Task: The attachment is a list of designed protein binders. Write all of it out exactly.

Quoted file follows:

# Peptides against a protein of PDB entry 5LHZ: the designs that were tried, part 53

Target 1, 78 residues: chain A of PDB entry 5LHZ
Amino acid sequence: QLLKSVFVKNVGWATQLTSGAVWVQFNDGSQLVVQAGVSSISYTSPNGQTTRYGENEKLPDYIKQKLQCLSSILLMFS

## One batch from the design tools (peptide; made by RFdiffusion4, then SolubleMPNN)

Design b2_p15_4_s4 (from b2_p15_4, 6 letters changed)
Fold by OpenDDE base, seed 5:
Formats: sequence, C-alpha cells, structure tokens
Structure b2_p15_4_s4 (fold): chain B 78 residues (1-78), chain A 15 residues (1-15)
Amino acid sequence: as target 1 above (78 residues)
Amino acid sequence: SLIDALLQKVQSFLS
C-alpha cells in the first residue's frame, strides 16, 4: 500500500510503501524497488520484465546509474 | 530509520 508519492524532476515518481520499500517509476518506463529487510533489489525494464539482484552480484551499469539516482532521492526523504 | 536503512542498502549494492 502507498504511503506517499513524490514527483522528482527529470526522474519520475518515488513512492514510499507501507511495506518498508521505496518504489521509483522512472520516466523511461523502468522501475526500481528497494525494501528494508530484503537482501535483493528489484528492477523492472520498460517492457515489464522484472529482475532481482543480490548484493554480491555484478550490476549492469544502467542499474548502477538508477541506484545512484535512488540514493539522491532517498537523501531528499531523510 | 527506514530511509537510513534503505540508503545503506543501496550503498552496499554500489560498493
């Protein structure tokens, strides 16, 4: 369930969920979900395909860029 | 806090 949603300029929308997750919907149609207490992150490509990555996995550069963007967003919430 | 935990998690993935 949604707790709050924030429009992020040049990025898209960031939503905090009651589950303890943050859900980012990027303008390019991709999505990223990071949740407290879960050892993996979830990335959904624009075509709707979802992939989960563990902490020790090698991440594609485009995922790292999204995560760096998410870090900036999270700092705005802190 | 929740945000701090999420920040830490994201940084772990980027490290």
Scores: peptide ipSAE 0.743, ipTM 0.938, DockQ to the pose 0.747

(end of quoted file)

# Peptides against a protein of PDB entry 5LHZ: the designs that were tried, part 53

Target 1, 78 residues: chain A of PDB entry 5LHZ
Amino acid sequence: QLLKSVFVKNVGWATQLTSGAVWVQFNDGSQLVVQAGVSSISYTSPNGQTTRYGENEKLPDYIKQKLQCLSSILLMFS

## One batch from the design tools (peptide; made by RFdiffusion4, then SolubleMPNN)

Design b2_p15_4_s4 (from b2_p15_4, 6 letters changed)
Fold by OpenDDE base, seed 5:
Formats: sequence, C-alpha cells, structure tokens
Structure b2_p15_4_s4 (fold): chain B 78 residues (1-78), chain A 15 residues (1-15)
Amino acid sequence: as target 1 above (78 residues)
Amino acid sequence: SLIDALLQKVQSFLS
C-alpha cells in the first residue's frame, strides 16, 4: 500500500510503501524497488520484465546509474 | 530509520 508519492524532476515518481520499500517509476518506463529487510533489489525494464539482484552480484551499469539516482532521492526523504 | 536503512542498502549494492 502507498504511503506517499513524490514527483522528482527529470526522474519520475518515488513512492514510499507501507511495506518498508521505496518504489521509483522512472520516466523511461523502468522501475526500481528497494525494501528494508530484503537482501535483493528489484528492477523492472520498460517492457515489464522484472529482475532481482543480490548484493554480491555484478550490476549492469544502467542499474548502477538508477541506484545512484535512488540514493539522491532517498537523501531528499531523510 | 527506514530511509537510513534503505540508503545503506543501496550503498552496499554500489560498493
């Protein structure tokens, strides 16, 4: 369930969920979900395909860029 | 806090 949603300029929308997750919907149609207490992150490509990555996995550069963007967003919430 | 935990998690993935 949604707790709050924030429009992020040049990025898209960031939503905090009651589950303890943050859900980012990027303008390019991709999505990223990071949740407290879960050892993996979830990335959904624009075509709707979802992939989960563990902490020790090698991440594609485009995922790292999204995560760096998410870090900036999270700092705005802190 | 929740945000701090999420920040830490994201940084772990980027490290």
Scores: peptide ipSAE 0.743, ipTM 0.938, DockQ to the pose 0.747